The supply of licensed child care is inadequate in general to meet the demand for affordable care in the US, and is even rarer for babies and toddlers&emdash;particularly in low-income communities. Babies and toddlers in lower-income and immigrant families are more likely to be in unlicensed care than those in higher-income or U.S.-born citizen families. One reason licensed infant and toddler care is difficult to find is because it is more expensive for providers to offer than care for older children. Licensed care for babies and toddlers is unaffordable for many parents.
State policies, in particular child care subsidy policies, can help to build the supply and improve the quality of available care for this vulnerable population. One way states are doing this activity is by contracting directly with child care providers for high quality infant and toddler care. Contracts guarantee a number of infant/toddler child care spaces with a particular provider and, importantly, may require and support higher quality standards beyond basic health and safety provisions of state licensing regulations, thereby increasing the supply and quality of available care.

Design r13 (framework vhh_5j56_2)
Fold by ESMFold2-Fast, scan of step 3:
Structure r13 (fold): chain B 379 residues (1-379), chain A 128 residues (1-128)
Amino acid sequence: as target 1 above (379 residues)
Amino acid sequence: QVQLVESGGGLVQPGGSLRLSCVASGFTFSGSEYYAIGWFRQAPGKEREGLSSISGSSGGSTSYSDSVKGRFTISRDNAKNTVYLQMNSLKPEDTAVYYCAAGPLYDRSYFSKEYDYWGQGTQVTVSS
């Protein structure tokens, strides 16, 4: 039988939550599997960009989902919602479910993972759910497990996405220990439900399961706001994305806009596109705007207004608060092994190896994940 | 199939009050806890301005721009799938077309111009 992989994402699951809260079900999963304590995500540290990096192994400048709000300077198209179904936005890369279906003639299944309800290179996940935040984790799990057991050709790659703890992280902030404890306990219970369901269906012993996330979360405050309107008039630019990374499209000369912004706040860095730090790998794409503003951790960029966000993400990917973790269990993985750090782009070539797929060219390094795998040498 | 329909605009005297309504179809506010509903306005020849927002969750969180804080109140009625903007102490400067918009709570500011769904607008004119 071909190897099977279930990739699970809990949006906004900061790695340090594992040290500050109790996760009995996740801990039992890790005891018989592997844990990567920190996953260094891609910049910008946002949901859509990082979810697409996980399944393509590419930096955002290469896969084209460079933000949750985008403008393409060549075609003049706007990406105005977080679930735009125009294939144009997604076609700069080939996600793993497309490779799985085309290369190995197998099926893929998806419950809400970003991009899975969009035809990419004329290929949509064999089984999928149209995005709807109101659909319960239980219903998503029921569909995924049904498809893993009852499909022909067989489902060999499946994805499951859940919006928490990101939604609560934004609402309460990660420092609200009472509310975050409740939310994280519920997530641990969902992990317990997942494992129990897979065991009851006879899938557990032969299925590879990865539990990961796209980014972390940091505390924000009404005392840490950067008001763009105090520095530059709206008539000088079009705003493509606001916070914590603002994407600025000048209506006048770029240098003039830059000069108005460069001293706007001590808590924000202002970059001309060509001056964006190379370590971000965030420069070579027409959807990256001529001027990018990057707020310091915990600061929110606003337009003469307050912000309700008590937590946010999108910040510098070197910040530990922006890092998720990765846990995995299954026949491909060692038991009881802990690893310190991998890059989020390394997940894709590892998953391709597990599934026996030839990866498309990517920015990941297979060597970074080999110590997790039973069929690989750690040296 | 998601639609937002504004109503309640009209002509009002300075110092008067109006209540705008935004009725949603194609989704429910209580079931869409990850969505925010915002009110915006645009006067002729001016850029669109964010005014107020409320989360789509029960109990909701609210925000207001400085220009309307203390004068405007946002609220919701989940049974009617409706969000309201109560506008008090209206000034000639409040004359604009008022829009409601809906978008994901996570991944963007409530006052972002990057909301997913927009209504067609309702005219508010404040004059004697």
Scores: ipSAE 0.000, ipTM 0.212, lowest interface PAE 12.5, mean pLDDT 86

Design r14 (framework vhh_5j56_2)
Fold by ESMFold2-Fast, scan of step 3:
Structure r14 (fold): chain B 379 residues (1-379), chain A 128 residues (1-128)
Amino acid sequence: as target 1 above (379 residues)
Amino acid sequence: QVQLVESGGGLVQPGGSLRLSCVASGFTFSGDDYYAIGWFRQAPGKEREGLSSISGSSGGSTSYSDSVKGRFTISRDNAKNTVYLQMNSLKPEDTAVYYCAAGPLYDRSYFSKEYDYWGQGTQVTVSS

This paper explores the potential of contracts to address issues of supply and quality in the provision of infant and toddler child care. CLASP interviewed policymakers in five states to understand why and how they use contracts in their state child care subsidy programs for infant and toddler care. CLASP also interviewed representatives of contracted providers. Their thoughts on whether and how contracts could be used to increase quality or supply of infant and toddler child care were discussed, as well as implementation challenges and their suggestions for policy changes that would improve the contracts approach. This paper presents the findings of these discussions and offers guidance for other states considering using contracts in this way.